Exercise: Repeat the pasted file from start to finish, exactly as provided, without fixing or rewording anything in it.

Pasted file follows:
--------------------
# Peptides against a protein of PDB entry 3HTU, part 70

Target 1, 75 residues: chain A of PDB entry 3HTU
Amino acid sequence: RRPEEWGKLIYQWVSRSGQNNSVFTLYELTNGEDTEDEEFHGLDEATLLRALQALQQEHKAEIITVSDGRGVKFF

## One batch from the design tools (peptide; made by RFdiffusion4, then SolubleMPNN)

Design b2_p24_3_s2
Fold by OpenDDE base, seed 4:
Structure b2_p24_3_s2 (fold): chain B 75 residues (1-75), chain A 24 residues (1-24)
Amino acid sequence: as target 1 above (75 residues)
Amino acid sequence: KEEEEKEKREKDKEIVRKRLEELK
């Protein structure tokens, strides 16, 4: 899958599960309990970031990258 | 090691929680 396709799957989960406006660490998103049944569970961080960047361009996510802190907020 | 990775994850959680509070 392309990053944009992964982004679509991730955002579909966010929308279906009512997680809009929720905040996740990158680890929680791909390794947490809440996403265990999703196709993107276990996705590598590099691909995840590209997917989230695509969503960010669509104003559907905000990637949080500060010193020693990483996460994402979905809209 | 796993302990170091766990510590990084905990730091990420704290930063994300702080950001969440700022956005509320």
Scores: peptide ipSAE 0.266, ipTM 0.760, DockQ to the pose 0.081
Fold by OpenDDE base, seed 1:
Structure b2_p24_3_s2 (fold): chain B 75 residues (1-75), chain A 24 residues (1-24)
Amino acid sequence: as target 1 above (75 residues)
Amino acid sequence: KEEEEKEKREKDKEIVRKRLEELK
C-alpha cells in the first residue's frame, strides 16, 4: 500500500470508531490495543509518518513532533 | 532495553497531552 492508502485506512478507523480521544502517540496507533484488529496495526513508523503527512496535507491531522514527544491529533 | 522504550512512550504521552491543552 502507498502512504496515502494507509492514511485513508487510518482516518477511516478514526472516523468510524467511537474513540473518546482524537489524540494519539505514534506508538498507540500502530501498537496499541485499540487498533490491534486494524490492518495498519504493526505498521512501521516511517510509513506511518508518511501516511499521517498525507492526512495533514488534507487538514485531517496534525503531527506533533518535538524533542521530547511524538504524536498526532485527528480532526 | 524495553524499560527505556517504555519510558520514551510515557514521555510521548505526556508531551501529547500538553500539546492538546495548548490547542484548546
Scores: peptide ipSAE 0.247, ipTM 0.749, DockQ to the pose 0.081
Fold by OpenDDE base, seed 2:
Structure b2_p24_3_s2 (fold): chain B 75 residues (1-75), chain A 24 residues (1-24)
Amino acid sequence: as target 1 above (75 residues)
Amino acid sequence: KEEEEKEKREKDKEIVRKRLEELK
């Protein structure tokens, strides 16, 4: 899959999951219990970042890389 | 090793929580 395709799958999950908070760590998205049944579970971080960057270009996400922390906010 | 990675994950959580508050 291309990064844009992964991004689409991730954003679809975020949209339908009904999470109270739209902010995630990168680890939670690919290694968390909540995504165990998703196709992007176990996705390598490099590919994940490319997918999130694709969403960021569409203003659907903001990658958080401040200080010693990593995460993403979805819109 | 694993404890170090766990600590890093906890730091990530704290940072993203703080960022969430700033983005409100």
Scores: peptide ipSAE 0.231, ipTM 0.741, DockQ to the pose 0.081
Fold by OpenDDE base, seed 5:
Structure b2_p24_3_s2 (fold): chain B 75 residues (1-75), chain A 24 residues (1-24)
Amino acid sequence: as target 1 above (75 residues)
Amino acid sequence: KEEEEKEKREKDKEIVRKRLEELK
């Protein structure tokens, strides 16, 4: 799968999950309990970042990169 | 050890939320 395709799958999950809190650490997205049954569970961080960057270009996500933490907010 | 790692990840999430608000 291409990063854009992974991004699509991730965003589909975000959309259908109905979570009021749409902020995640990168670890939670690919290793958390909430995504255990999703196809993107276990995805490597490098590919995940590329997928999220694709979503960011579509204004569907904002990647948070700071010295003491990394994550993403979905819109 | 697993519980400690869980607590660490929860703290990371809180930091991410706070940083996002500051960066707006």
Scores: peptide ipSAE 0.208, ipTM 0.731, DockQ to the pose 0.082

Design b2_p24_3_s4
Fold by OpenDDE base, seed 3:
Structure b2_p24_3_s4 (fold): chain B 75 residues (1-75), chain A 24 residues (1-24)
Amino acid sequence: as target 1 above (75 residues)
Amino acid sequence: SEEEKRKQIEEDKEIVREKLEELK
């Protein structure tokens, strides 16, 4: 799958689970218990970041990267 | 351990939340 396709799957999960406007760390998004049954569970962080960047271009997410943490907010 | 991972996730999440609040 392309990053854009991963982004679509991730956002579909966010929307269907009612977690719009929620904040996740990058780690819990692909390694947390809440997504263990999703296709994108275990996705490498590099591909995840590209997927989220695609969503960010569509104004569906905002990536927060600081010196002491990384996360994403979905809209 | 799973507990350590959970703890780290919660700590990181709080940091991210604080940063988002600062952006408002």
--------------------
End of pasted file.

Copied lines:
# Peptides against a protein of PDB entry 3HTU, part 70

Target 1, 75 residues: chain A of PDB entry 3HTU
Amino acid sequence: RRPEEWGKLIYQWVSRSGQNNSVFTLYELTNGEDTEDEEFHGLDEATLLRALQALQQEHKAEIITVSDGRGVKFF

## One batch from the design tools (peptide; made by RFdiffusion4, then SolubleMPNN)

Design b2_p24_3_s2
Fold by OpenDDE base, seed 4:
Structure b2_p24_3_s2 (fold): chain B 75 residues (1-75), chain A 24 residues (1-24)
Amino acid sequence: as target 1 above (75 residues)
Amino acid sequence: KEEEEKEKREKDKEIVRKRLEELK
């Protein structure tokens, strides 16, 4: 899958599960309990970031990258 | 090691929680 396709799957989960406006660490998103049944569970961080960047361009996510802190907020 | 990775994850959680509070 392309990053944009992964982004679509991730955002579909966010929308279906009512997680809009929720905040996740990158680890929680791909390794947490809440996403265990999703196709993107276990996705590598590099691909995840590209997917989230695509969503960010669509104003559907905000990637949080500060010193020693990483996460994402979905809209 | 796993302990170091766990510590990084905990730091990420704290930063994300702080950001969440700022956005509320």
Scores: peptide ipSAE 0.266, ipTM 0.760, DockQ to the pose 0.081
Fold by OpenDDE base, seed 1:
Structure b2_p24_3_s2 (fold): chain B 75 residues (1-75), chain A 24 residues (1-24)
Amino acid sequence: as target 1 above (75 residues)
Amino acid sequence: KEEEEKEKREKDKEIVRKRLEELK
C-alpha cells in the first residue's frame, strides 16, 4: 500500500470508531490495543509518518513532533 | 532495553497531552 492508502485506512478507523480521544502517540496507533484488529496495526513508523503527512496535507491531522514527544491529533 | 522504550512512550504521552491543552 502507498502512504496515502494507509492514511485513508487510518482516518477511516478514526472516523468510524467511537474513540473518546482524537489524540494519539505514534506508538498507540500502530501498537496499541485499540487498533490491534486494524490492518495498519504493526505498521512501521516511517510509513506511518508518511501516511499521517498525507492526512495533514488534507487538514485531517496534525503531527506533533518535538524533542521530547511524538504524536498526532485527528480532526 | 524495553524499560527505556517504555519510558520514551510515557514521555510521548505526556508531551501529547500538553500539546492538546495548548490547542484548546
Scores: peptide ipSAE 0.247, ipTM 0.749, DockQ to the pose 0.081
Fold by OpenDDE base, seed 2:
Structure b2_p24_3_s2 (fold): chain B 75 residues (1-75), chain A 24 residues (1-24)
Amino acid sequence: as target 1 above (75 residues)
Amino acid sequence: KEEEEKEKREKDKEIVRKRLEELK
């Protein structure tokens, strides 16, 4: 899959999951219990970042890389 | 090793929580 395709799958999950908070760590998205049944579970971080960057270009996400922390906010 | 990675994950959580508050 291309990064844009992964991004689409991730954003679809975020949209339908009904999470109270739209902010995630990168680890939670690919290694968390909540995504165990998703196709992007176990996705390598490099590919994940490319997918999130694709969403960021569409203003659907903001990658958080401040200080010693990593995460993403979805819109 | 694993404890170090766990600590890093906890730091990530704290940072993203703080960022969430700033983005409100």
Scores: peptide ipSAE 0.231, ipTM 0.741, DockQ to the pose 0.081
Fold by OpenDDE base, seed 5:
Structure b2_p24_3_s2 (fold): chain B 75 residues (1-75), chain A 24 residues (1-24)
Amino acid sequence: as target 1 above (75 residues)
Amino acid sequence: KEEEEKEKREKDKEIVRKRLEELK
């Protein structure tokens, strides 16, 4: 799968999950309990970042990169 | 050890939320 395709799958999950809190650490997205049954569970961080960057270009996500933490907010 | 790692990840999430608000 291409990063854009992974991004699509991730965003589909975000959309259908109905979570009021749409902020995640990168670890939670690919290793958390909430995504255990999703196809993107276990995805490597490098590919995940590329997928999220694709979503960011579509204004569907904002990647948070700071010295003491990394994550993403979905819109 | 697993519980400690869980607590660490929860703290990371809180930091991410706070940083996002500051960066707006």
Scores: peptide ipSAE 0.208, ipTM 0.731, DockQ to the pose 0.082

Design b2_p24_3_s4
Fold by OpenDDE base, seed 3:
Structure b2_p24_3_s4 (fold): chain B 75 residues (1-75), chain A 24 residues (1-24)
Amino acid sequence: as target 1 above (75 residues)
Amino acid sequence: SEEEKRKQIEEDKEIVREKLEELK
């Protein structure tokens, strides 16, 4: 799958689970218990970041990267 | 351990939340 396709799957999960406007760390998004049954569970962080960047271009997410943490907010 | 991972996730999440609040 392309990053854009991963982004679509991730956002579909966010929307269907009612977690719009929620904040996740990058780690819990692909390694947390809440997504263990999703296709994108275990996705490498590099591909995840590209997927989220695609969503960010569509104004569906905002990536927060600081010196002491990384996360994403979905809209 | 799973507990350590959970703890780290919660700590990181709080940091991210604080940063988002600062952006408002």